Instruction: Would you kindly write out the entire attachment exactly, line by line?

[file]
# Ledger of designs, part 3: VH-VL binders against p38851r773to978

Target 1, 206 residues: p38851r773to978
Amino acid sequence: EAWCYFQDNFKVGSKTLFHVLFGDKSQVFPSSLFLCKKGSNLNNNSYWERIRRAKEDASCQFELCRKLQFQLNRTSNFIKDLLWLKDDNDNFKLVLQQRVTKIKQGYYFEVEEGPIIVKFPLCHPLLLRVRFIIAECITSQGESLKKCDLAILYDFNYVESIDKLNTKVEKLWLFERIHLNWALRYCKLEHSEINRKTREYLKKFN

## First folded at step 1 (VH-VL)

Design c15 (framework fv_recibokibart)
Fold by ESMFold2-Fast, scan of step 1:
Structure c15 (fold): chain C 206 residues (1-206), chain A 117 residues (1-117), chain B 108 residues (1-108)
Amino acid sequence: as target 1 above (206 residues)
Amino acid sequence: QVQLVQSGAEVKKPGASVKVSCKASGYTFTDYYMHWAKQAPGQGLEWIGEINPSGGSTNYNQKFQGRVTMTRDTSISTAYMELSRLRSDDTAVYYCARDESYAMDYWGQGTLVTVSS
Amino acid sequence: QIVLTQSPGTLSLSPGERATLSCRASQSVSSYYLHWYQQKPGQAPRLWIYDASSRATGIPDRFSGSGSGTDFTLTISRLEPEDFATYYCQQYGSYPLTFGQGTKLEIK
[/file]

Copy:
# Ledger of designs, part 3: VH-VL binders against p38851r773to978

Target 1, 206 residues: p38851r773to978
Amino acid sequence: EAWCYFQDNFKVGSKTLFHVLFGDKSQVFPSSLFLCKKGSNLNNNSYWERIRRAKEDASCQFELCRKLQFQLNRTSNFIKDLLWLKDDNDNFKLVLQQRVTKIKQGYYFEVEEGPIIVKFPLCHPLLLRVRFIIAECITSQGESLKKCDLAILYDFNYVESIDKLNTKVEKLWLFERIHLNWALRYCKLEHSEINRKTREYLKKFN

## First folded at step 1 (VH-VL)

Design c15 (framework fv_recibokibart)
Fold by ESMFold2-Fast, scan of step 1:
Structure c15 (fold): chain C 206 residues (1-206), chain A 117 residues (1-117), chain B 108 residues (1-108)
Amino acid sequence: as target 1 above (206 residues)
Amino acid sequence: QVQLVQSGAEVKKPGASVKVSCKASGYTFTDYYMHWAKQAPGQGLEWIGEINPSGGSTNYNQKFQGRVTMTRDTSISTAYMELSRLRSDDTAVYYCARDESYAMDYWGQGTLVTVSS
Amino acid sequence: QIVLTQSPGTLSLSPGERATLSCRASQSVSSYYLHWYQQKPGQAPRLWIYDASSRATGIPDRFSGSGSGTDFTLTISRLEPEDFATYYCQQYGSYPLTFGQGTKLEIK